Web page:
Anyone have experience with the Martin Logan ESL 9s, or perhaps 11As? I’ve been looking for panel speakers that might do better in a modest sized space than Maggies, which need more breathing room than I have. I know the ESLs are hybrid stats, rather than planars. I have past familiarity with Maggies in an environment where I had more space to get placement right. No longer the case. I use a BHK Sig Pre with a Pass X250.5 in the living room of a one bedroom apartment roughly 14’x24’ with my rig set up along the 14’ wall. Hey thanks in advance guys if any of you have had some ear time with these ML stats!
How far are you going to get stat from front wall and side walls. You said you had problems w mags which is why I ask. Which mags did you have…
Have owned Maggie IIa’s, Tympani 1D’s, Tympani 4A’s, as well as M-L ReQuests, Odyssey’s and Summit X.
Martin Logans are still dipole planars, but only down to the point where the panels cross over into the dynamic woofers. So the big difference in placement challenges is that the bottom end will respond to room placement techniques that “work” for dynamic (i.e cone/pistonic) drivers while from 250 Hz and up you need to work with techniques that favor dipole line-source radiators.
To quickly sum up 40 years of hair-pulling and experimentation, what you want to do is to first position the speakers to optimize the bass in the room using something like the “MasterSet” technique. Hopefully, at that point, your panels will be a minimum of 4 ft from the back wall. If not, you’ll have to move the speakers back and forth to find your optimum trade-off, as well as playing with toe-in and rake angles. Distance to side walls matters less because of the dipole radiation pattern. I’ve had good results in rooms as narrow as 11.5 feet, but the farther the better. The newer M-L’s have bass room correction, which helps a lot from the demo’s I’ve heard.
Then, cover the back wall with diffusion panels to the extent your budget and significant other will allow, starting with the wall surfaces directly behind the speakers, and then the wall surface behind and between the speakers.
Finally, you may experience issues with comb filtering depending on the dimensions and configuration of your room. I my case, there are peaks at 2 and 4 kHz that can be pretty annoying unless tamed with spot absorption.
I use Room EQ Wizard to measure room performance before and after placement and acoustic tweaks.
All that said, I’ve use Maggies in a 12 ft x 19 ft room with good results - but it was a dedicated space, so I could add acoustic treatment to my heart’s content.
I had 3.7s. Because of the irregular dimensions of my smaller apt living room, I don’t have much freedom for spacing from the back wall of more than about 2 ft, maybe 2 1/2 ft. My experience with the 3.7s led my to conclude that won’t be enough, I had them about twice that distance from the back wall in my old digs. Side wall spacing isn’t a constraint, though. I have a fair amount of latitude in that dimension. With the MLs my back wall constraint would be no more than about 2 ft between the back of the woofer cabinet and the back wall, so a bit of good news would be the panels would actually be a little further from the back wall taking into account the woofer cabinet depth.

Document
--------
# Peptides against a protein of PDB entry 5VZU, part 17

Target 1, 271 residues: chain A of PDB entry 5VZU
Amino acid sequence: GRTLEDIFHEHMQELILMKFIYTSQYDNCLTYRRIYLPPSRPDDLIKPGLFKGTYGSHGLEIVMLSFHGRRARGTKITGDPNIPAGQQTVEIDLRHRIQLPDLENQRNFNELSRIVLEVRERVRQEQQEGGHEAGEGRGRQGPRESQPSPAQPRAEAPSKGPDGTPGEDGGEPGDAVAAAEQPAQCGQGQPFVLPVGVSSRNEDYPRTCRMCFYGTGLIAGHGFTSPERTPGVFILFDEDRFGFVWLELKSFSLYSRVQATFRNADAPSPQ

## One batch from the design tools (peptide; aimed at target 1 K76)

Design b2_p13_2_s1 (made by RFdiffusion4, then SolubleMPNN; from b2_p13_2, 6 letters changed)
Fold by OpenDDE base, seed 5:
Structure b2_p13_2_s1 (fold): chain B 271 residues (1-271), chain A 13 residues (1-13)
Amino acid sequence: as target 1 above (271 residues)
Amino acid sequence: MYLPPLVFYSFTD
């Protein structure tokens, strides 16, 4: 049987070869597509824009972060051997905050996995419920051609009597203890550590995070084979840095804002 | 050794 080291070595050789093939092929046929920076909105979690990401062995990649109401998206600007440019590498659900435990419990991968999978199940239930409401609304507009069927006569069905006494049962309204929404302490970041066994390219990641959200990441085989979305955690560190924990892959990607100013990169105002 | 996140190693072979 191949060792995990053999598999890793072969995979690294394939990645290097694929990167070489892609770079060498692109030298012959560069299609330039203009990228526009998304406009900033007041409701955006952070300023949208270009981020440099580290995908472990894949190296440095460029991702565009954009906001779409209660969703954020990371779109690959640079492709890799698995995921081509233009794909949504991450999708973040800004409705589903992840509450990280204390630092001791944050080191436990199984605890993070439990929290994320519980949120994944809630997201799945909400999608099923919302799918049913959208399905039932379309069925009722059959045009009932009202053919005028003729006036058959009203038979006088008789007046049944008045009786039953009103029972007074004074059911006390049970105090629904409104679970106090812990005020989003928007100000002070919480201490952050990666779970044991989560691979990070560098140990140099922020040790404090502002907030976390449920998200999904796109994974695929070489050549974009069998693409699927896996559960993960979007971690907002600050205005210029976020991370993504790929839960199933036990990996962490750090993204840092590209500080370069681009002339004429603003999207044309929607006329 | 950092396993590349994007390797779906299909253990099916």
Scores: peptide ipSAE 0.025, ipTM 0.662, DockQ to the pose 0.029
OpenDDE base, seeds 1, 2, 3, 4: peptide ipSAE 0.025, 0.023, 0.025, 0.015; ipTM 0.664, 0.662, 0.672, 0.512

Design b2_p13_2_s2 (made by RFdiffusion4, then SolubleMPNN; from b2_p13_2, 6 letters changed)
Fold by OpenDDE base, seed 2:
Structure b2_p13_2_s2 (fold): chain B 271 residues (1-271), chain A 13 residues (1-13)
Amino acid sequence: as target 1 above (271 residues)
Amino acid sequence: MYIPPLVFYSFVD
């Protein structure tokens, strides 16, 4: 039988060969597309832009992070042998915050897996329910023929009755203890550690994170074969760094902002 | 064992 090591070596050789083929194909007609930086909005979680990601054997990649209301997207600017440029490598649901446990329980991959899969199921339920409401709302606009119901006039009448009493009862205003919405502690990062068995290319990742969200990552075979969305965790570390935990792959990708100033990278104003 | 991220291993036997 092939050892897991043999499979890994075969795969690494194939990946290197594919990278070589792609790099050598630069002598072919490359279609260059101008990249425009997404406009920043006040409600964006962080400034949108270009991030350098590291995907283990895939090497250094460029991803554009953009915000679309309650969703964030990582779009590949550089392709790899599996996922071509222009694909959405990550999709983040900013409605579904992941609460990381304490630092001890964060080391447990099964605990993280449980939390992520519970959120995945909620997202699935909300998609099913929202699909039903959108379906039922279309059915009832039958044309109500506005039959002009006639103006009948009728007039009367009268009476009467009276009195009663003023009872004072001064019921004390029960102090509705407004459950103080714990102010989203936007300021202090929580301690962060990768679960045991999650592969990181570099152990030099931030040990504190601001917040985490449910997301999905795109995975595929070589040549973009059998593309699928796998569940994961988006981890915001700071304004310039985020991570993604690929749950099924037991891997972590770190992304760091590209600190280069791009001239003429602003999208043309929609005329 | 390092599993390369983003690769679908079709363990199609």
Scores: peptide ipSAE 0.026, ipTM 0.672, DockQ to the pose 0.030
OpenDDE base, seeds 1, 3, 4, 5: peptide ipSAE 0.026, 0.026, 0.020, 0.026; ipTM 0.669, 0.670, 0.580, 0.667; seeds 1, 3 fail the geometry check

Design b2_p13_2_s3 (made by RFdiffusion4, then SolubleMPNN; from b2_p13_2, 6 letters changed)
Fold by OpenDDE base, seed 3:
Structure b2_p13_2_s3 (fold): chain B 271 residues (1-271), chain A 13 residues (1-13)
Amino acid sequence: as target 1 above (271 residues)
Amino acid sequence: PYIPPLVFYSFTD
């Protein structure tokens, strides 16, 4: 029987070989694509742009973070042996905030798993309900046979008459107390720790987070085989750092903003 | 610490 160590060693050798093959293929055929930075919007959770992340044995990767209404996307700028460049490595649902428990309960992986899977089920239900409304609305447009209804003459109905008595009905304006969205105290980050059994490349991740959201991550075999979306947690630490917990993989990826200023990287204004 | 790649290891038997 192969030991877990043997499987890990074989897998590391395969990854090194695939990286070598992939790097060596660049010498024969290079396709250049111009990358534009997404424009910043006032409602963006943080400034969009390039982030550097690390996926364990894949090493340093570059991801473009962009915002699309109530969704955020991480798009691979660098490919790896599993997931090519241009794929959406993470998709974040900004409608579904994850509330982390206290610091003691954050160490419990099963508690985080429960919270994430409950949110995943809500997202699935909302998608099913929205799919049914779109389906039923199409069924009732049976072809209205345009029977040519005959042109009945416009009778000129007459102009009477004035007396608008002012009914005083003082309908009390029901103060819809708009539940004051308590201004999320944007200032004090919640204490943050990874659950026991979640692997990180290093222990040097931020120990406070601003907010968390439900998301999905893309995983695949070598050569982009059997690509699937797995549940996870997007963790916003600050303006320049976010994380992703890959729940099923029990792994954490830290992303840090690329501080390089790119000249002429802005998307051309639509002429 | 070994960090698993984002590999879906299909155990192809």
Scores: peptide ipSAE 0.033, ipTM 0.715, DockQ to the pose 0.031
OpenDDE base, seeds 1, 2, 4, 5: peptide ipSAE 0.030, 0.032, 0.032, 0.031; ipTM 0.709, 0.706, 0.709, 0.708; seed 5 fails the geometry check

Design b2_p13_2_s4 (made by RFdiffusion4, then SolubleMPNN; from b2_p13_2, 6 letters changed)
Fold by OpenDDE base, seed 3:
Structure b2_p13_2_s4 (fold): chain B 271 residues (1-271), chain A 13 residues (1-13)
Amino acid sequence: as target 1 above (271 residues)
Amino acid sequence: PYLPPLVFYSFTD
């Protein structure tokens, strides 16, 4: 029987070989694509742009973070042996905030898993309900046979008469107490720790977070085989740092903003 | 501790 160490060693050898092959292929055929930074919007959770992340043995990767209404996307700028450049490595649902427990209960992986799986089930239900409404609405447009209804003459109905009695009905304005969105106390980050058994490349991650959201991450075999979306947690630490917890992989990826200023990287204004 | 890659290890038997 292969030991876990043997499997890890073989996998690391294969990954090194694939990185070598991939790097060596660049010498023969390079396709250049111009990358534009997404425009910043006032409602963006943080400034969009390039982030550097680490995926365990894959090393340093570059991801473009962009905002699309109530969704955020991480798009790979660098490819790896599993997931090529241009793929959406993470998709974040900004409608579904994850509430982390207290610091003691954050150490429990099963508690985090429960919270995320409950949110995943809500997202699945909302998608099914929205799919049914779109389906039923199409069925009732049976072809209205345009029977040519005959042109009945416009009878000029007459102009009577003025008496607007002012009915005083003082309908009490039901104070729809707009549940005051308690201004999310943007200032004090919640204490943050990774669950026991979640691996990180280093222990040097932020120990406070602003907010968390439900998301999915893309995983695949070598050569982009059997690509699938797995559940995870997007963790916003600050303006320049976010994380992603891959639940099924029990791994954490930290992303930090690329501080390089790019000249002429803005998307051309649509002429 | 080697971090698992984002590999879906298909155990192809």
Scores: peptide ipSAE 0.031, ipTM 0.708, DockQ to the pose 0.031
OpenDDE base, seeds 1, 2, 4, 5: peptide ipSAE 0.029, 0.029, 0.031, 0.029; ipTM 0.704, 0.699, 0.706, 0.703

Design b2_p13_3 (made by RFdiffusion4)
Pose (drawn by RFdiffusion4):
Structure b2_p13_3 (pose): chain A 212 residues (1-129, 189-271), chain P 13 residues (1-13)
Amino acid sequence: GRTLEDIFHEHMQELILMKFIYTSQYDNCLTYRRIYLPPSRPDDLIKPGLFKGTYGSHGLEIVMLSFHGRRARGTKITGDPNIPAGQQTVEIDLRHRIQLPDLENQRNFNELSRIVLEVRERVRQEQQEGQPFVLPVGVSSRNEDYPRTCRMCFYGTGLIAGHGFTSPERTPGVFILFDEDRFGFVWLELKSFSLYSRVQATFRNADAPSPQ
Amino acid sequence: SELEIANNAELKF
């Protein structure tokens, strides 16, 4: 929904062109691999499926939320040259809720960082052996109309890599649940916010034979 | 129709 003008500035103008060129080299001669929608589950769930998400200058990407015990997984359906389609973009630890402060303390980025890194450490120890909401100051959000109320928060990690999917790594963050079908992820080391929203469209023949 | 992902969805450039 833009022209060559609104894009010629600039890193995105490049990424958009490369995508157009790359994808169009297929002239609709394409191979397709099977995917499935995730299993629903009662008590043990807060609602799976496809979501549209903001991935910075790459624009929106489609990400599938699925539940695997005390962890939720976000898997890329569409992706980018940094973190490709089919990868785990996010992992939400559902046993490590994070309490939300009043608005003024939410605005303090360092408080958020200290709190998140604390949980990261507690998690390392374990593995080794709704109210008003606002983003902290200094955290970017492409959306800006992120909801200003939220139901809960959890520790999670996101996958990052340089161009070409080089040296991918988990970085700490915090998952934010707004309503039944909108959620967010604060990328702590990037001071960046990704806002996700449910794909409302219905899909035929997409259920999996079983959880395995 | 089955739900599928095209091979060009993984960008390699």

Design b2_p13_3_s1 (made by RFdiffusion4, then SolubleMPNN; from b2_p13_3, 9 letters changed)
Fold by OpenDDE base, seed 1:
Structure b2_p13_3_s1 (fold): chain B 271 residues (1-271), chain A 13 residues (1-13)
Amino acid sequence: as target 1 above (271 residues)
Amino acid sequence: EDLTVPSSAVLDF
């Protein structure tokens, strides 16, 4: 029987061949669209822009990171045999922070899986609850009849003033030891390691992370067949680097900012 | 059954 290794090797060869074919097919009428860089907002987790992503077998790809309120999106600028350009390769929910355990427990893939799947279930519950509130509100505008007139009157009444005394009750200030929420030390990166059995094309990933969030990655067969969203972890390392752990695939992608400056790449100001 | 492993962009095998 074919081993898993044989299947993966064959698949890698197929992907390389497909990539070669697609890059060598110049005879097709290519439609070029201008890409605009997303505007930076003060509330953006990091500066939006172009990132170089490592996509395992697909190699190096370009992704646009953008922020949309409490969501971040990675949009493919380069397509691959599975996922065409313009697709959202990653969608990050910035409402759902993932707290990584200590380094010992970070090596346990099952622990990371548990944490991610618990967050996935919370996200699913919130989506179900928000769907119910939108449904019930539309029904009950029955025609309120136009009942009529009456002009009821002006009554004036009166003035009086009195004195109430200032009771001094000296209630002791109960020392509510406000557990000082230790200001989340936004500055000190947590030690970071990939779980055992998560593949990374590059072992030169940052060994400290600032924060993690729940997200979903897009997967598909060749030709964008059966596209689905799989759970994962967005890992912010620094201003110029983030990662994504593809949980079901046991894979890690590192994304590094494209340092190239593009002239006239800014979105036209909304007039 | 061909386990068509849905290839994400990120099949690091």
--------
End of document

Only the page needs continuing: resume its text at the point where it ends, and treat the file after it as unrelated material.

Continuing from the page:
@hthaller response is spot on.
I have ML odyssey’s and mag 20.7s. I would say that the mags are more difficult to place because of the bass rear wave he noted above. Probably the most friggy diggin I have ever had was with the Maggie’s. But my favorite speaker.
I have not heard the 9s. I have heard the 11/13/15a. All share a similar sonic signature. Clear - clean - fast stat. If you can swing the 13 - get a nice deal - that is what I would do… I thought the 13 was better than the 11. Let me know what you think of the 9s if you hear them. And if you get a chance - listen to all of them. I find it gives you a real idea of what one speaker provides vs the other and then it is about value. You don’t have to get the pricier one - but at least you know what the mountain top looks like.
Have you thought about Maggie 1.7i’s? They fit in a smaller room fairly easily and sound wonderful.
Would reinforce timm’s advice. The wider the panels in the M-L lineup, the more “meat on the bone” there seems to be to the sound in terms of richness, warmth, and fully fleshed-out midbass. A corollary to the general rule of “the bigger the panels, the better.”